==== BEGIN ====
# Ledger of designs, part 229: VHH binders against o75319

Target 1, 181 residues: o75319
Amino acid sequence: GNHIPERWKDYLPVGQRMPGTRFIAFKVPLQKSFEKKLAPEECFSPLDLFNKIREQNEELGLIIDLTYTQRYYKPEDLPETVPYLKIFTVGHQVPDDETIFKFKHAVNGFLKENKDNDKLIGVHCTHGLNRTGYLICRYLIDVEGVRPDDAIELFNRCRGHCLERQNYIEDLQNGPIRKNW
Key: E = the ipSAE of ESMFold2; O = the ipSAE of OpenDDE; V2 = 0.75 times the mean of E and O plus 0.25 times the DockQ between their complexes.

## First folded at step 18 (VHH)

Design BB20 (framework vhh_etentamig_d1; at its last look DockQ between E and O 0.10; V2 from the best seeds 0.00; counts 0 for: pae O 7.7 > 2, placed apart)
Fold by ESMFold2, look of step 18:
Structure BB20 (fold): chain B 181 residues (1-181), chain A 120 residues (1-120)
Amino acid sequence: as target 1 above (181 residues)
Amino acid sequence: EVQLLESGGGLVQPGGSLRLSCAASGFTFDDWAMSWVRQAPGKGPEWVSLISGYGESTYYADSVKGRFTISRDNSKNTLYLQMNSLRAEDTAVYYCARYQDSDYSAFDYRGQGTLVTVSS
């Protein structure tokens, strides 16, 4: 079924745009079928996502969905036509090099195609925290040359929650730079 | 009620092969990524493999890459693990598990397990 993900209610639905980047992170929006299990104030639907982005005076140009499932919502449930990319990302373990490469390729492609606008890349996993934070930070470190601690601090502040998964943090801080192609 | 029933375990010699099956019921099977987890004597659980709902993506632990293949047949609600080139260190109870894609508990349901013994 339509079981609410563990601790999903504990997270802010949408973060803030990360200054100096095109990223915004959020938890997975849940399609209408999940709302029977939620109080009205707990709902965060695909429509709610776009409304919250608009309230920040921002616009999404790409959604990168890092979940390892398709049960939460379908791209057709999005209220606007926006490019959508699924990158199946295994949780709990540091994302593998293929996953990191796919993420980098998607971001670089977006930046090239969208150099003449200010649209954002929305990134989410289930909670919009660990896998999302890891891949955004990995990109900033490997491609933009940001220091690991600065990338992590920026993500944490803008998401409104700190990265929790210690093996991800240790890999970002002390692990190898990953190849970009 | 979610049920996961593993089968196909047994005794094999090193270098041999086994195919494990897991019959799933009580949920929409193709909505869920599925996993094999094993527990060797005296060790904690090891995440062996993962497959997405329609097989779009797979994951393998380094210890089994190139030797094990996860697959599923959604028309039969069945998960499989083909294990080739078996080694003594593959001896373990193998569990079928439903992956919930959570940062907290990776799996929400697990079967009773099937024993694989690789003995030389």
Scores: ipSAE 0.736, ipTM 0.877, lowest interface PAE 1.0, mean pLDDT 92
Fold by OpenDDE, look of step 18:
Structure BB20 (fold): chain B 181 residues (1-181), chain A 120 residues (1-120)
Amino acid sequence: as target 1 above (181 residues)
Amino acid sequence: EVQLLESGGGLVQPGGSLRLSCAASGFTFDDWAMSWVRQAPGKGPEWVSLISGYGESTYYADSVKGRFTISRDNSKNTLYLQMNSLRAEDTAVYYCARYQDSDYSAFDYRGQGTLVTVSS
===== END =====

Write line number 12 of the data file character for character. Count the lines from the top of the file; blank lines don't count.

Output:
Scores: ipSAE 0.736, ipTM 0.877, lowest interface PAE 1.0, mean pLDDT 92